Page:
‘We’re living in strange times’ and ‘this is unprecedented’ have fast become the key phrases of 2020.
Life has changed for most people. While our NHS and key workers are battling to keep us safe and alive, the rest of us are scrambling to make sense of this new reality. We may be ‘all in this together’,but things are not equal, so if you’re one of the lucky ones who is safe at home with the luxury of time to fill, we’ve pulled together some ideas for keeping boredom at bay.
Filling time with practical activities is a good way to keep busy and also helps reduce feelings of anxiety that creep in.
Join one of the local support groups that have sprung up to help those in your community who are unable to get out for essentials or are facing isolation alone. Pick up groceries for a neighbour, collect prescriptions or deliver for a food bank. Communication is key right now, keep in touch with those who are alone – have a chat on the phone, send an email, or go old-school and write a letter.
Now is the time to tackle the cupboard of doom or drawer of despair.Choose one space to clear out each day, a kitchen cupboard, bathroom cabinet, or bedroom drawer and take the opportunity to have a good clear-out.
Support Local Businesses
Many small businesses have switched to online ordering and delivery to survive the pandemic. Check social media and see which butchers,bakers and greengrocers are available in your area and buy from them to avoid the supermarket queues.
As we’ve just moved into a new tax year, if you’re self-employed get your accounts completed because once everything gets going again, you will hopefully be too busy.
Guidelines stipulate we can shop for essential goods only, but tools and materials to fix things around the house are included. Make a list of things to tackle; the loose door handle, the drooping cupboard door or wonky drawers and work through them. Whatever tasks you carry out,do them safely.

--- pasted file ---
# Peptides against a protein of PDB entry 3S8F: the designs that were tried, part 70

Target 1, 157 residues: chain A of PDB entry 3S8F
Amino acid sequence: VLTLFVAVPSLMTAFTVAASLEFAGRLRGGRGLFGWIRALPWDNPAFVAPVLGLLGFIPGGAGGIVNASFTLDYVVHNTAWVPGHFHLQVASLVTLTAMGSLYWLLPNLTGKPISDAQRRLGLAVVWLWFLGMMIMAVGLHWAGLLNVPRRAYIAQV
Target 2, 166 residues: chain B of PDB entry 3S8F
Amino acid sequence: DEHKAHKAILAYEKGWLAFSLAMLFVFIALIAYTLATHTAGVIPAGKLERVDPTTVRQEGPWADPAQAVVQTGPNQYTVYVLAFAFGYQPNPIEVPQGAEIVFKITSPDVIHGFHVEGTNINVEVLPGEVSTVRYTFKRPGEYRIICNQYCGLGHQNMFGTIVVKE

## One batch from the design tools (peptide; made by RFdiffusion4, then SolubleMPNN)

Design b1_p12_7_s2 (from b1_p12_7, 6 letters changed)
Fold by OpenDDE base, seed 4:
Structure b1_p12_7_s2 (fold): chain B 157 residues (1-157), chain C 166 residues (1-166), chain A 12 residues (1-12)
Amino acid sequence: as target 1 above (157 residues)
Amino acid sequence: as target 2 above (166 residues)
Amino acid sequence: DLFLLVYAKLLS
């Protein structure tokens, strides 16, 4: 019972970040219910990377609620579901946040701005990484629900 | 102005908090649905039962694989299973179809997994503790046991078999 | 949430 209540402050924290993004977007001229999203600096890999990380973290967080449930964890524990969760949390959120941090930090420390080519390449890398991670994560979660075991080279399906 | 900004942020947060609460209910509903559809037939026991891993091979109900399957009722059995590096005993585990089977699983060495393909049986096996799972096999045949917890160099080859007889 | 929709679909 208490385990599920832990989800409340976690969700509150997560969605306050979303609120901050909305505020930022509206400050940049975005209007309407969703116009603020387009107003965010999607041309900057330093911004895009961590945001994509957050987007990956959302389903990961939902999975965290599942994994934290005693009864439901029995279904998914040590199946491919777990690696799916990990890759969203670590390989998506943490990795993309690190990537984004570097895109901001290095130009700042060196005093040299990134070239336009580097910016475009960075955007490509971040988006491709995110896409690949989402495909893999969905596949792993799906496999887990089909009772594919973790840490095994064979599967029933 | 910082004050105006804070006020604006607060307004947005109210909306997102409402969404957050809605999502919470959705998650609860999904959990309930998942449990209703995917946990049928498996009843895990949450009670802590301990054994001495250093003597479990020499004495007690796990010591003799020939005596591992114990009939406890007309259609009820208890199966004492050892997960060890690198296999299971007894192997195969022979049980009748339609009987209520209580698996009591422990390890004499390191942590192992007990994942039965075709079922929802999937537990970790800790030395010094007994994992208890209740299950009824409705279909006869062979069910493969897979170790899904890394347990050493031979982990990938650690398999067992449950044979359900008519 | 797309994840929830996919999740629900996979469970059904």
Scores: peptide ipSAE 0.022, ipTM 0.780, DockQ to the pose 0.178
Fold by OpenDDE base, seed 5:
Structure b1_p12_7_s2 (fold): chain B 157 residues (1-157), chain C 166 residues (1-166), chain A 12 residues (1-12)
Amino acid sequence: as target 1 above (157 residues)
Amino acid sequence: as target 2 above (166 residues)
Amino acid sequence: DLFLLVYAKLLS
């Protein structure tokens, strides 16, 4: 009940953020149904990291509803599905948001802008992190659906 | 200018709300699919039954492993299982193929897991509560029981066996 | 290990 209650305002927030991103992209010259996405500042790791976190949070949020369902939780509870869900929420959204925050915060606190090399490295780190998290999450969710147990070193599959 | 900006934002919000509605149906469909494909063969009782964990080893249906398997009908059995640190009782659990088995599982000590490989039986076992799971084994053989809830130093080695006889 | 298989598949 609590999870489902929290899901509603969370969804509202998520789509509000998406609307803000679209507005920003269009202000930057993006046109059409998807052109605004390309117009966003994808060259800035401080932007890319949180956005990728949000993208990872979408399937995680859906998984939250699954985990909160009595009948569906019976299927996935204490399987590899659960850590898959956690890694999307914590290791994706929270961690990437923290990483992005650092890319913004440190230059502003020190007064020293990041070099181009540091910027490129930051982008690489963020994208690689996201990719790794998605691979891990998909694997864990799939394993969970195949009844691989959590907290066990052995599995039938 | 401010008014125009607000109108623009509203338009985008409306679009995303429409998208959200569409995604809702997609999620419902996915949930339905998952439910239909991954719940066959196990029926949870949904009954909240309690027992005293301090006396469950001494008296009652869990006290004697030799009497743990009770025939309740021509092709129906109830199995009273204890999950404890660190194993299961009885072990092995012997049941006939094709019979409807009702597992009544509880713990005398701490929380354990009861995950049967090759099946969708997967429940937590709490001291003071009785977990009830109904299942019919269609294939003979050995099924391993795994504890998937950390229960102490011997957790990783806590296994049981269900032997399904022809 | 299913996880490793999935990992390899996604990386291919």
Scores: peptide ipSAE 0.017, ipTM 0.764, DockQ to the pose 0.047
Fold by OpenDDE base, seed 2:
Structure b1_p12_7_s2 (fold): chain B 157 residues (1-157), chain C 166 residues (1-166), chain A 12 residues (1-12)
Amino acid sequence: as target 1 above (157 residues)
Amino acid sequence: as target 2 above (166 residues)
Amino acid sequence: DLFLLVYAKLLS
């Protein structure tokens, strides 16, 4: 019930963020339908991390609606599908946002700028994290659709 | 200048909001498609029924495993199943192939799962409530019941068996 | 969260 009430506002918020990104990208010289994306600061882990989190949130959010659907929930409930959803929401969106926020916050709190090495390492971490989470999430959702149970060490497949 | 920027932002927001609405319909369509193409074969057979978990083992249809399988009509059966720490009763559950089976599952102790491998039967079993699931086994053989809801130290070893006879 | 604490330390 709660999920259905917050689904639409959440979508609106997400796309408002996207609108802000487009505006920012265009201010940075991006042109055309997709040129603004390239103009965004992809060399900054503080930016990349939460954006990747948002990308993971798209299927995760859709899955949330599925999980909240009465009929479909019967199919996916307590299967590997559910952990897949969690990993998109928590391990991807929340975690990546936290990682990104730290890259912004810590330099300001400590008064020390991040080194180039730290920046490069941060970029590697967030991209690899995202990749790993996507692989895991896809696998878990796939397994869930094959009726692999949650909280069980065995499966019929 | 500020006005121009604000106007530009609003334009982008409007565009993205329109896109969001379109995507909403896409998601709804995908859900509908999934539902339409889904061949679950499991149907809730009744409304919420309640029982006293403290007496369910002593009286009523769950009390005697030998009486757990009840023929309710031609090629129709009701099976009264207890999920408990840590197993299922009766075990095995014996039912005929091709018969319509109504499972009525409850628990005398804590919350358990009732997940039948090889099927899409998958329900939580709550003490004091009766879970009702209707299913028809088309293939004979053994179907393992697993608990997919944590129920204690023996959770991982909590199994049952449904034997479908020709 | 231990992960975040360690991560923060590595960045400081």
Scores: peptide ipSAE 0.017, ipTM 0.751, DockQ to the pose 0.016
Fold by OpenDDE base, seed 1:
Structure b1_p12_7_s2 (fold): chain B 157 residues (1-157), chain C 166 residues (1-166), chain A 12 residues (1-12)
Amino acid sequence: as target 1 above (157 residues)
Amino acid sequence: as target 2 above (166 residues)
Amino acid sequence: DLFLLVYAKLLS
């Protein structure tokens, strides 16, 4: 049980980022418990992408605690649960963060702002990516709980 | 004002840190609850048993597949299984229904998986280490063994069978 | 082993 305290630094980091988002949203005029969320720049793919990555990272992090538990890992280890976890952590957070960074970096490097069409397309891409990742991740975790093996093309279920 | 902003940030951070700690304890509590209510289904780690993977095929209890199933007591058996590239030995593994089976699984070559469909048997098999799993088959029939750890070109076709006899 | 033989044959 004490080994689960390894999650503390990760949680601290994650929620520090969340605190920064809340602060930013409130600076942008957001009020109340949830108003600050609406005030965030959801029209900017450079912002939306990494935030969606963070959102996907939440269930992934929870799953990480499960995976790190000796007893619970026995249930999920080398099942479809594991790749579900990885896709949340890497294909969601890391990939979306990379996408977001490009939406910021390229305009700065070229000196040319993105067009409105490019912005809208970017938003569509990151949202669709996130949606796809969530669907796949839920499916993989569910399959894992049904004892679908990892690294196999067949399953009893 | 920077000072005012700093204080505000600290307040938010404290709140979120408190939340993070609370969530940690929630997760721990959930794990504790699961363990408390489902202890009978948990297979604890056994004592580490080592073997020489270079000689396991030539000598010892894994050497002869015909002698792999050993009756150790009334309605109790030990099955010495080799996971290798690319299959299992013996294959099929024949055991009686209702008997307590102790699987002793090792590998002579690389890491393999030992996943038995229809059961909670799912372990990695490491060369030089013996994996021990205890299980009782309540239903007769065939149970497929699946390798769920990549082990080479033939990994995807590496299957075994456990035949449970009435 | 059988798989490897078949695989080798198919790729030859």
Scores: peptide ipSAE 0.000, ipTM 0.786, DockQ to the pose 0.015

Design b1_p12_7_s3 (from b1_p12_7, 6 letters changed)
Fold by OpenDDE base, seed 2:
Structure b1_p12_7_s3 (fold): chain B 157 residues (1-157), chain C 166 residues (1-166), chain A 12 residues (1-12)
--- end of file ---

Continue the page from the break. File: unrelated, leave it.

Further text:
If you’re fortunate to have a garden or outside space, make the most of it and get it ready for them warm weather. Clean decking, weed flower beds, cut the grass and get rid of the weeds or plant some seeds to grow your own food.
If part of your normal routine is going to the gym, you need to find ways to maintain or improve fitness levels at home.
If you’re able to, go outdoors to exercise. Go for a walk and enjoy the cleaner air, take on the Couch to 5K challenge, or a family bike ride. Indoors, look for classes you can follow online such as yoga,aerobics, or Zumba, or dig out the exercise bike you once bought with good intentions and put it to use.
Being in good physical shape with a healthy immune system is more important than ever. Eat well, boost vitamin D levels by spending some time in the sun, de-stress as best you can and if you’re a smoker, now would be a good time to kick the habit for good.
Without the rush of normal life, use the time to pamper yourself –moisturise everything, relax with a face mask or deep condition your hair. Give yourself a manicure or pedicure ready for summer.
Disruption to a normal way of living leads to an emotional response. You may feel anxious, overwhelmed or upset, unable to concentrate or sleep properly. All these responses are perfectly normal and when we accept that, we can find ways to manage it.